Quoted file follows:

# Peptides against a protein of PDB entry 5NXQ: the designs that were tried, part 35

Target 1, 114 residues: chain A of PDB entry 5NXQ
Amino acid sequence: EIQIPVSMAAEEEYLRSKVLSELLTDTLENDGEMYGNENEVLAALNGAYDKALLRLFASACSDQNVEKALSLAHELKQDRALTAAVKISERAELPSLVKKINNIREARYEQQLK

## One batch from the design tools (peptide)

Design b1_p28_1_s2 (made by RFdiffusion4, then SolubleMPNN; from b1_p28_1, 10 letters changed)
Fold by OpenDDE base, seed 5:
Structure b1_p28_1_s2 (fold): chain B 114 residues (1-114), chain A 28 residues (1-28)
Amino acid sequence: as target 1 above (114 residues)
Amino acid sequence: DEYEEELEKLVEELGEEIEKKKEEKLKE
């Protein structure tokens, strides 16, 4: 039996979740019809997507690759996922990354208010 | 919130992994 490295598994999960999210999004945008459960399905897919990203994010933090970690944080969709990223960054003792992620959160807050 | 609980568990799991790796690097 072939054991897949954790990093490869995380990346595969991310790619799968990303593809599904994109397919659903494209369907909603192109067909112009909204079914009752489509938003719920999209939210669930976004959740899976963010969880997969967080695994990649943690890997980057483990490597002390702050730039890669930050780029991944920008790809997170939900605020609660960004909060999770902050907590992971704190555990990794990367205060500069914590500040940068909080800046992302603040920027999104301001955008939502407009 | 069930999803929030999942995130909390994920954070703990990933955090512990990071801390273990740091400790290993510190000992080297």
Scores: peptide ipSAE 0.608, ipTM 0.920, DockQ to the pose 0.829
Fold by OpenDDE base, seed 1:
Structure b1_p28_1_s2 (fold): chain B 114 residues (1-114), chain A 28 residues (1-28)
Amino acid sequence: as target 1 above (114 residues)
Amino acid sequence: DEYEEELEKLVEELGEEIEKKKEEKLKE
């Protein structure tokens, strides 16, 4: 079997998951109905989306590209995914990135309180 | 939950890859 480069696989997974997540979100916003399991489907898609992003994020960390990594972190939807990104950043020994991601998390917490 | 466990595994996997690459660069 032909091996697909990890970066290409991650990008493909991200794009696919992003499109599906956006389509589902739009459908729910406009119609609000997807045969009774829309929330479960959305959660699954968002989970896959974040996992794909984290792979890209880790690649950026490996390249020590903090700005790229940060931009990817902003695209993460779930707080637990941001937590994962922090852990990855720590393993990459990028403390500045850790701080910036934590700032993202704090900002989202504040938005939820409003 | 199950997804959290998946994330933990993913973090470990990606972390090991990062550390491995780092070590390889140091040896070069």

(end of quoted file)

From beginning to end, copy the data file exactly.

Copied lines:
# Peptides against a protein of PDB entry 5NXQ: the designs that were tried, part 35

Target 1, 114 residues: chain A of PDB entry 5NXQ
Amino acid sequence: EIQIPVSMAAEEEYLRSKVLSELLTDTLENDGEMYGNENEVLAALNGAYDKALLRLFASACSDQNVEKALSLAHELKQDRALTAAVKISERAELPSLVKKINNIREARYEQQLK

## One batch from the design tools (peptide)

Design b1_p28_1_s2 (made by RFdiffusion4, then SolubleMPNN; from b1_p28_1, 10 letters changed)
Fold by OpenDDE base, seed 5:
Structure b1_p28_1_s2 (fold): chain B 114 residues (1-114), chain A 28 residues (1-28)
Amino acid sequence: as target 1 above (114 residues)
Amino acid sequence: DEYEEELEKLVEELGEEIEKKKEEKLKE
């Protein structure tokens, strides 16, 4: 039996979740019809997507690759996922990354208010 | 919130992994 490295598994999960999210999004945008459960399905897919990203994010933090970690944080969709990223960054003792992620959160807050 | 609980568990799991790796690097 072939054991897949954790990093490869995380990346595969991310790619799968990303593809599904994109397919659903494209369907909603192109067909112009909204079914009752489509938003719920999209939210669930976004959740899976963010969880997969967080695994990649943690890997980057483990490597002390702050730039890669930050780029991944920008790809997170939900605020609660960004909060999770902050907590992971704190555990990794990367205060500069914590500040940068909080800046992302603040920027999104301001955008939502407009 | 069930999803929030999942995130909390994920954070703990990933955090512990990071801390273990740091400790290993510190000992080297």
Scores: peptide ipSAE 0.608, ipTM 0.920, DockQ to the pose 0.829
Fold by OpenDDE base, seed 1:
Structure b1_p28_1_s2 (fold): chain B 114 residues (1-114), chain A 28 residues (1-28)
Amino acid sequence: as target 1 above (114 residues)
Amino acid sequence: DEYEEELEKLVEELGEEIEKKKEEKLKE
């Protein structure tokens, strides 16, 4: 079997998951109905989306590209995914990135309180 | 939950890859 480069696989997974997540979100916003399991489907898609992003994020960390990594972190939807990104950043020994991601998390917490 | 466990595994996997690459660069 032909091996697909990890970066290409991650990008493909991200794009696919992003499109599906956006389509589902739009459908729910406009119609609000997807045969009774829309929330479960959305959660699954968002989970896959974040996992794909984290792979890209880790690649950026490996390249020590903090700005790229940060931009990817902003695209993460779930707080637990941001937590994962922090852990990855720590393993990459990028403390500045850790701080910036934590700032993202704090900002989202504040938005939820409003 | 199950997804959290998946994330933990993913973090470990990606972390090991990062550390491995780092070590390889140091040896070069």